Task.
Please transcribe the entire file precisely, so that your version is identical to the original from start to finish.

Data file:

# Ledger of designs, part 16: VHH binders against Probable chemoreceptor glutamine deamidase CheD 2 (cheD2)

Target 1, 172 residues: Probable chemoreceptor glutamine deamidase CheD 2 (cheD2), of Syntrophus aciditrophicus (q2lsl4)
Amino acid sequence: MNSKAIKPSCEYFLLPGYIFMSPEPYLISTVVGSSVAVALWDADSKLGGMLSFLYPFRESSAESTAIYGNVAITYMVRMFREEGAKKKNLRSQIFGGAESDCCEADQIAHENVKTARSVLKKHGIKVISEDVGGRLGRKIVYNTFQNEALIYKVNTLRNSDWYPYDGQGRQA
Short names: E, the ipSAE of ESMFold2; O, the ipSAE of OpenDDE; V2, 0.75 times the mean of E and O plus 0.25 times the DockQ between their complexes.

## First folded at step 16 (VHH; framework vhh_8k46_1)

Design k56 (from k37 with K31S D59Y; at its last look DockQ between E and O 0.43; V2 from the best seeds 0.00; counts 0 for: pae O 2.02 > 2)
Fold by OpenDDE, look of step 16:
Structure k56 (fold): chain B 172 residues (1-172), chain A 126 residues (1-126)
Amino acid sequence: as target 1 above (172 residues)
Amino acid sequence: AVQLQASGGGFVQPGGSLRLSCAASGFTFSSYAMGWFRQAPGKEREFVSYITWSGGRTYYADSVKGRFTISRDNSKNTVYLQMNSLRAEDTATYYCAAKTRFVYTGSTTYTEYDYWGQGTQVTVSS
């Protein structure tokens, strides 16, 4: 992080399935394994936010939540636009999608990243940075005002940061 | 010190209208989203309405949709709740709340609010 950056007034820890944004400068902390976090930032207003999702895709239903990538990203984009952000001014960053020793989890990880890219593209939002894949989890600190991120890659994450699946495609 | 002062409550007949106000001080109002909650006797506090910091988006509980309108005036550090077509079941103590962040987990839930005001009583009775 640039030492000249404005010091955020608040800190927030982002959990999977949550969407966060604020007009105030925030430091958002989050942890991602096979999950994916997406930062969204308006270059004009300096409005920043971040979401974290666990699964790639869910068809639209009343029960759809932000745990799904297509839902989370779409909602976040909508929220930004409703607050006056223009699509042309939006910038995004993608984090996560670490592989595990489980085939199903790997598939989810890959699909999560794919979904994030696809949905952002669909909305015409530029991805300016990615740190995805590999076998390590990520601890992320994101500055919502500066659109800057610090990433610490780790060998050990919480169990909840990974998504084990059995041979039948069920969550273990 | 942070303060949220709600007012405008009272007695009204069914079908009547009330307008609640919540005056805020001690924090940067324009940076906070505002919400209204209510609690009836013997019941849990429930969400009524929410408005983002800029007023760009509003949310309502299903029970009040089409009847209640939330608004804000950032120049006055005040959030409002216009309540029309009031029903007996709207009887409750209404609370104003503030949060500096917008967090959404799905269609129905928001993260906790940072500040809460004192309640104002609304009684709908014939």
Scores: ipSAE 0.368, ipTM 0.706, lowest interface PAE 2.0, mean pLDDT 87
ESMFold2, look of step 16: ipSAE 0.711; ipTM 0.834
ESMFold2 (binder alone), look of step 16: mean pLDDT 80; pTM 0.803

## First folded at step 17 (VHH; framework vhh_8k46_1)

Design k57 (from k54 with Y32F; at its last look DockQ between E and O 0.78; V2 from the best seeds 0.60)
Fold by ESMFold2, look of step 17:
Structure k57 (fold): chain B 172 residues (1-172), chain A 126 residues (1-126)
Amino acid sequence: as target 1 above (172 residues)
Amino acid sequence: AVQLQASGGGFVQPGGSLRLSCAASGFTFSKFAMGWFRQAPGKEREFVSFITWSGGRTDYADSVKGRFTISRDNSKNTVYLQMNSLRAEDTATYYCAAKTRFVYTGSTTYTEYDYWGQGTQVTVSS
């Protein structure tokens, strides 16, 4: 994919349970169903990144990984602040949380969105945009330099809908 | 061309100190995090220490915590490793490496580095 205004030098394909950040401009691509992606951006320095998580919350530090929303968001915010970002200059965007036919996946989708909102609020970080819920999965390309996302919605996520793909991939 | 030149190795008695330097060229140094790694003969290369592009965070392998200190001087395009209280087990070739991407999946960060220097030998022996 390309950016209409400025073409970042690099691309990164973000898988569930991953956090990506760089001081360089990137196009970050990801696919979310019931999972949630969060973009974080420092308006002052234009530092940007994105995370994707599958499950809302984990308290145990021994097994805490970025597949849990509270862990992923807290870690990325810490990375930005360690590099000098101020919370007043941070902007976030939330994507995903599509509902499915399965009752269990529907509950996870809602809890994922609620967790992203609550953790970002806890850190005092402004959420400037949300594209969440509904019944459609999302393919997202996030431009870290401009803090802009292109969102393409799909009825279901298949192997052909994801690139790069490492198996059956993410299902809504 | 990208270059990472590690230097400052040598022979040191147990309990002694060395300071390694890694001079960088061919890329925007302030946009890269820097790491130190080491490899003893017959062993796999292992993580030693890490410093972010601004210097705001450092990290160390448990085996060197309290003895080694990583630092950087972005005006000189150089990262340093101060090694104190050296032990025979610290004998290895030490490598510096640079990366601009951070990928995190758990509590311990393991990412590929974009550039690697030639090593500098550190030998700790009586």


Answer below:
# Ledger of designs, part 16: VHH binders against Probable chemoreceptor glutamine deamidase CheD 2 (cheD2)

Target 1, 172 residues: Probable chemoreceptor glutamine deamidase CheD 2 (cheD2), of Syntrophus aciditrophicus (q2lsl4)
Amino acid sequence: MNSKAIKPSCEYFLLPGYIFMSPEPYLISTVVGSSVAVALWDADSKLGGMLSFLYPFRESSAESTAIYGNVAITYMVRMFREEGAKKKNLRSQIFGGAESDCCEADQIAHENVKTARSVLKKHGIKVISEDVGGRLGRKIVYNTFQNEALIYKVNTLRNSDWYPYDGQGRQA
Short names: E, the ipSAE of ESMFold2; O, the ipSAE of OpenDDE; V2, 0.75 times the mean of E and O plus 0.25 times the DockQ between their complexes.

## First folded at step 16 (VHH; framework vhh_8k46_1)

Design k56 (from k37 with K31S D59Y; at its last look DockQ between E and O 0.43; V2 from the best seeds 0.00; counts 0 for: pae O 2.02 > 2)
Fold by OpenDDE, look of step 16:
Structure k56 (fold): chain B 172 residues (1-172), chain A 126 residues (1-126)
Amino acid sequence: as target 1 above (172 residues)
Amino acid sequence: AVQLQASGGGFVQPGGSLRLSCAASGFTFSSYAMGWFRQAPGKEREFVSYITWSGGRTYYADSVKGRFTISRDNSKNTVYLQMNSLRAEDTATYYCAAKTRFVYTGSTTYTEYDYWGQGTQVTVSS
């Protein structure tokens, strides 16, 4: 992080399935394994936010939540636009999608990243940075005002940061 | 010190209208989203309405949709709740709340609010 950056007034820890944004400068902390976090930032207003999702895709239903990538990203984009952000001014960053020793989890990880890219593209939002894949989890600190991120890659994450699946495609 | 002062409550007949106000001080109002909650006797506090910091988006509980309108005036550090077509079941103590962040987990839930005001009583009775 640039030492000249404005010091955020608040800190927030982002959990999977949550969407966060604020007009105030925030430091958002989050942890991602096979999950994916997406930062969204308006270059004009300096409005920043971040979401974290666990699964790639869910068809639209009343029960759809932000745990799904297509839902989370779409909602976040909508929220930004409703607050006056223009699509042309939006910038995004993608984090996560670490592989595990489980085939199903790997598939989810890959699909999560794919979904994030696809949905952002669909909305015409530029991805300016990615740190995805590999076998390590990520601890992320994101500055919502500066659109800057610090990433610490780790060998050990919480169990909840990974998504084990059995041979039948069920969550273990 | 942070303060949220709600007012405008009272007695009204069914079908009547009330307008609640919540005056805020001690924090940067324009940076906070505002919400209204209510609690009836013997019941849990429930969400009524929410408005983002800029007023760009509003949310309502299903029970009040089409009847209640939330608004804000950032120049006055005040959030409002216009309540029309009031029903007996709207009887409750209404609370104003503030949060500096917008967090959404799905269609129905928001993260906790940072500040809460004192309640104002609304009684709908014939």
Scores: ipSAE 0.368, ipTM 0.706, lowest interface PAE 2.0, mean pLDDT 87
ESMFold2, look of step 16: ipSAE 0.711; ipTM 0.834
ESMFold2 (binder alone), look of step 16: mean pLDDT 80; pTM 0.803

## First folded at step 17 (VHH; framework vhh_8k46_1)

Design k57 (from k54 with Y32F; at its last look DockQ between E and O 0.78; V2 from the best seeds 0.60)
Fold by ESMFold2, look of step 17:
Structure k57 (fold): chain B 172 residues (1-172), chain A 126 residues (1-126)
Amino acid sequence: as target 1 above (172 residues)
Amino acid sequence: AVQLQASGGGFVQPGGSLRLSCAASGFTFSKFAMGWFRQAPGKEREFVSFITWSGGRTDYADSVKGRFTISRDNSKNTVYLQMNSLRAEDTATYYCAAKTRFVYTGSTTYTEYDYWGQGTQVTVSS
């Protein structure tokens, strides 16, 4: 994919349970169903990144990984602040949380969105945009330099809908 | 061309100190995090220490915590490793490496580095 205004030098394909950040401009691509992606951006320095998580919350530090929303968001915010970002200059965007036919996946989708909102609020970080819920999965390309996302919605996520793909991939 | 030149190795008695330097060229140094790694003969290369592009965070392998200190001087395009209280087990070739991407999946960060220097030998022996 390309950016209409400025073409970042690099691309990164973000898988569930991953956090990506760089001081360089990137196009970050990801696919979310019931999972949630969060973009974080420092308006002052234009530092940007994105995370994707599958499950809302984990308290145990021994097994805490970025597949849990509270862990992923807290870690990325810490990375930005360690590099000098101020919370007043941070902007976030939330994507995903599509509902499915399965009752269990529907509950996870809602809890994922609620967790992203609550953790970002806890850190005092402004959420400037949300594209969440509904019944459609999302393919997202996030431009870290401009803090802009292109969102393409799909009825279901298949192997052909994801690139790069490492198996059956993410299902809504 | 990208270059990472590690230097400052040598022979040191147990309990002694060395300071390694890694001079960088061919890329925007302030946009890269820097790491130190080491490899003893017959062993796999292992993580030693890490410093972010601004210097705001450092990290160390448990085996060197309290003895080694990583630092950087972005005006000189150089990262340093101060090694104190050296032990025979610290004998290895030490490598510096640079990366601009951070990928995190758990509590311990393991990412590929974009550039690697030639090593500098550190030998700790009586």